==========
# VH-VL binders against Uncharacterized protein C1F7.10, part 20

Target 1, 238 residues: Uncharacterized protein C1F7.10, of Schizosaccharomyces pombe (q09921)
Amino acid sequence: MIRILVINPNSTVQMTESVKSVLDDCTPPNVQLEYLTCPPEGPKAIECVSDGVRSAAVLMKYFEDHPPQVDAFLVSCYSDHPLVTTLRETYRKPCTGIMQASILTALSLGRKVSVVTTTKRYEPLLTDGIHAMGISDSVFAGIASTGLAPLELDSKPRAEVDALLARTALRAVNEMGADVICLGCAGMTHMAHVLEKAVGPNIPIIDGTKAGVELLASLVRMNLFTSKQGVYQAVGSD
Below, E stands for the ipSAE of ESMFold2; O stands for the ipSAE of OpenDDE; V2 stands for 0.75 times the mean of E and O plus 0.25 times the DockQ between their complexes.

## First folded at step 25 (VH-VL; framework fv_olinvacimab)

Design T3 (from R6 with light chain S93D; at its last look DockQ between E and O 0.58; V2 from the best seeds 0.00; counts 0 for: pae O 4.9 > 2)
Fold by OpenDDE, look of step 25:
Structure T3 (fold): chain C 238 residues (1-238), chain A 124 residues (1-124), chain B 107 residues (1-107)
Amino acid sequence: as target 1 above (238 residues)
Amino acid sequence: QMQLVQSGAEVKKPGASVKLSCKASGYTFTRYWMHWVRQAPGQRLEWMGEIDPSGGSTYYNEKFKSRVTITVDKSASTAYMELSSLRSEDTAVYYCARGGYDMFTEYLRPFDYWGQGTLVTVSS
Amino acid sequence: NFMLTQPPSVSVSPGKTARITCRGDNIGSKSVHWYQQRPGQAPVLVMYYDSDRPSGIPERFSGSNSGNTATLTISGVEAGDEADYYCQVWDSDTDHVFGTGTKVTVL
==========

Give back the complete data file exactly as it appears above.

# VH-VL binders against Uncharacterized protein C1F7.10, part 20

Target 1, 238 residues: Uncharacterized protein C1F7.10, of Schizosaccharomyces pombe (q09921)
Amino acid sequence: MIRILVINPNSTVQMTESVKSVLDDCTPPNVQLEYLTCPPEGPKAIECVSDGVRSAAVLMKYFEDHPPQVDAFLVSCYSDHPLVTTLRETYRKPCTGIMQASILTALSLGRKVSVVTTTKRYEPLLTDGIHAMGISDSVFAGIASTGLAPLELDSKPRAEVDALLARTALRAVNEMGADVICLGCAGMTHMAHVLEKAVGPNIPIIDGTKAGVELLASLVRMNLFTSKQGVYQAVGSD
Below, E stands for the ipSAE of ESMFold2; O stands for the ipSAE of OpenDDE; V2 stands for 0.75 times the mean of E and O plus 0.25 times the DockQ between their complexes.

## First folded at step 25 (VH-VL; framework fv_olinvacimab)

Design T3 (from R6 with light chain S93D; at its last look DockQ between E and O 0.58; V2 from the best seeds 0.00; counts 0 for: pae O 4.9 > 2)
Fold by OpenDDE, look of step 25:
Structure T3 (fold): chain C 238 residues (1-238), chain A 124 residues (1-124), chain B 107 residues (1-107)
Amino acid sequence: as target 1 above (238 residues)
Amino acid sequence: QMQLVQSGAEVKKPGASVKLSCKASGYTFTRYWMHWVRQAPGQRLEWMGEIDPSGGSTYYNEKFKSRVTITVDKSASTAYMELSSLRSEDTAVYYCARGGYDMFTEYLRPFDYWGQGTLVTVSS
Amino acid sequence: NFMLTQPPSVSVSPGKTARITCRGDNIGSKSVHWYQQRPGQAPVLVMYYDSDRPSGIPERFSGSNSGNTATLTISGVEAGDEADYYCQVWDSDTDHVFGTGTKVTVL